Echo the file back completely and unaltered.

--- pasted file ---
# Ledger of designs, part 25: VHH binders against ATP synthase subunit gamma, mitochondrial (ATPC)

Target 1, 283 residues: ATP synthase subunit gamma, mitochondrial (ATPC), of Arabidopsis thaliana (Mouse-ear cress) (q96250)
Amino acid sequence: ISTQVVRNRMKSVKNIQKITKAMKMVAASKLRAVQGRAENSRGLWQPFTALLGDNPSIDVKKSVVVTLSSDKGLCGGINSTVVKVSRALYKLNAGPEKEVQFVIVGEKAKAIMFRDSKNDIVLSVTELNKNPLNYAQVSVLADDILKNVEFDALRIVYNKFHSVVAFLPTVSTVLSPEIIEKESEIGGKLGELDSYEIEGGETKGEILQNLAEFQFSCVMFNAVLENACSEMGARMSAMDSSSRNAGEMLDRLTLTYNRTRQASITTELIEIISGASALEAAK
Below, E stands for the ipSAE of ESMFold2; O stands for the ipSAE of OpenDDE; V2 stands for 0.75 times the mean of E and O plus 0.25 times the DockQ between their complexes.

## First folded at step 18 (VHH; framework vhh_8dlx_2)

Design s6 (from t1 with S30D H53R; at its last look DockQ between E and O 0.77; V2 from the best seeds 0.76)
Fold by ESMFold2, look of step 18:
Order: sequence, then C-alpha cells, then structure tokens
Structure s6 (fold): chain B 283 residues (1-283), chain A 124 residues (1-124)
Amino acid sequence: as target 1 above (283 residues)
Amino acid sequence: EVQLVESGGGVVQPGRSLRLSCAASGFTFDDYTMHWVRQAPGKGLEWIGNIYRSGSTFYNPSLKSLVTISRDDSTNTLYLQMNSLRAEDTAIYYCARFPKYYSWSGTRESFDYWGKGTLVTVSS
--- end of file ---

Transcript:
# Ledger of designs, part 25: VHH binders against ATP synthase subunit gamma, mitochondrial (ATPC)

Target 1, 283 residues: ATP synthase subunit gamma, mitochondrial (ATPC), of Arabidopsis thaliana (Mouse-ear cress) (q96250)
Amino acid sequence: ISTQVVRNRMKSVKNIQKITKAMKMVAASKLRAVQGRAENSRGLWQPFTALLGDNPSIDVKKSVVVTLSSDKGLCGGINSTVVKVSRALYKLNAGPEKEVQFVIVGEKAKAIMFRDSKNDIVLSVTELNKNPLNYAQVSVLADDILKNVEFDALRIVYNKFHSVVAFLPTVSTVLSPEIIEKESEIGGKLGELDSYEIEGGETKGEILQNLAEFQFSCVMFNAVLENACSEMGARMSAMDSSSRNAGEMLDRLTLTYNRTRQASITTELIEIISGASALEAAK
Below, E stands for the ipSAE of ESMFold2; O stands for the ipSAE of OpenDDE; V2 stands for 0.75 times the mean of E and O plus 0.25 times the DockQ between their complexes.

## First folded at step 18 (VHH; framework vhh_8dlx_2)

Design s6 (from t1 with S30D H53R; at its last look DockQ between E and O 0.77; V2 from the best seeds 0.76)
Fold by ESMFold2, look of step 18:
Order: sequence, then C-alpha cells, then structure tokens
Structure s6 (fold): chain B 283 residues (1-283), chain A 124 residues (1-124)
Amino acid sequence: as target 1 above (283 residues)
Amino acid sequence: EVQLVESGGGVVQPGRSLRLSCAASGFTFDDYTMHWVRQAPGKGLEWIGNIYRSGSTFYNPSLKSLVTISRDDSTNTLYLQMNSLRAEDTAIYYCARFPKYYSWSGTRESFDYWGKGTLVTVSS